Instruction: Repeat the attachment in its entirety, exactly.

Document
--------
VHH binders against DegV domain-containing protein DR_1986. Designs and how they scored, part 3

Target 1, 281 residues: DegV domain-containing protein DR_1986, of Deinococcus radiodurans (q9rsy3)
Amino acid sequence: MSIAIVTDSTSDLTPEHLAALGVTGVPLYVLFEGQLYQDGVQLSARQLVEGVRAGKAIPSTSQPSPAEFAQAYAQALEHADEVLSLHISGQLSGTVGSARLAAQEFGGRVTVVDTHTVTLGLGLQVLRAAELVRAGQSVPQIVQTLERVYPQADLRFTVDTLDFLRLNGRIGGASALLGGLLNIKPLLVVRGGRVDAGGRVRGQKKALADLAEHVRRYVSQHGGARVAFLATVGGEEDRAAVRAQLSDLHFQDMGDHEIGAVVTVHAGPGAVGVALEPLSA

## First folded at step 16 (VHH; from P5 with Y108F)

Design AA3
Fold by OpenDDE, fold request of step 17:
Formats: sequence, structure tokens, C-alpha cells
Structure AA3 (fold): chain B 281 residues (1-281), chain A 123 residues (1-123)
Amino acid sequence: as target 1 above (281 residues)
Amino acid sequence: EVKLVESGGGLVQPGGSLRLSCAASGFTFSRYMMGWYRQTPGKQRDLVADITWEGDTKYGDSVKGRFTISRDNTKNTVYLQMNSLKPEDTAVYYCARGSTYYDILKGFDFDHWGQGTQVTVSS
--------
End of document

VHH binders against DegV domain-containing protein DR_1986. Designs and how they scored, part 3

Target 1, 281 residues: DegV domain-containing protein DR_1986, of Deinococcus radiodurans (q9rsy3)
Amino acid sequence: MSIAIVTDSTSDLTPEHLAALGVTGVPLYVLFEGQLYQDGVQLSARQLVEGVRAGKAIPSTSQPSPAEFAQAYAQALEHADEVLSLHISGQLSGTVGSARLAAQEFGGRVTVVDTHTVTLGLGLQVLRAAELVRAGQSVPQIVQTLERVYPQADLRFTVDTLDFLRLNGRIGGASALLGGLLNIKPLLVVRGGRVDAGGRVRGQKKALADLAEHVRRYVSQHGGARVAFLATVGGEEDRAAVRAQLSDLHFQDMGDHEIGAVVTVHAGPGAVGVALEPLSA

## First folded at step 16 (VHH; from P5 with Y108F)

Design AA3
Fold by OpenDDE, fold request of step 17:
Formats: sequence, structure tokens, C-alpha cells
Structure AA3 (fold): chain B 281 residues (1-281), chain A 123 residues (1-123)
Amino acid sequence: as target 1 above (281 residues)
Amino acid sequence: EVKLVESGGGLVQPGGSLRLSCAASGFTFSRYMMGWYRQTPGKQRDLVADITWEGDTKYGDSVKGRFTISRDNTKNTVYLQMNSLKPEDTAVYYCARGSTYYDILKGFDFDHWGQGTQVTVSS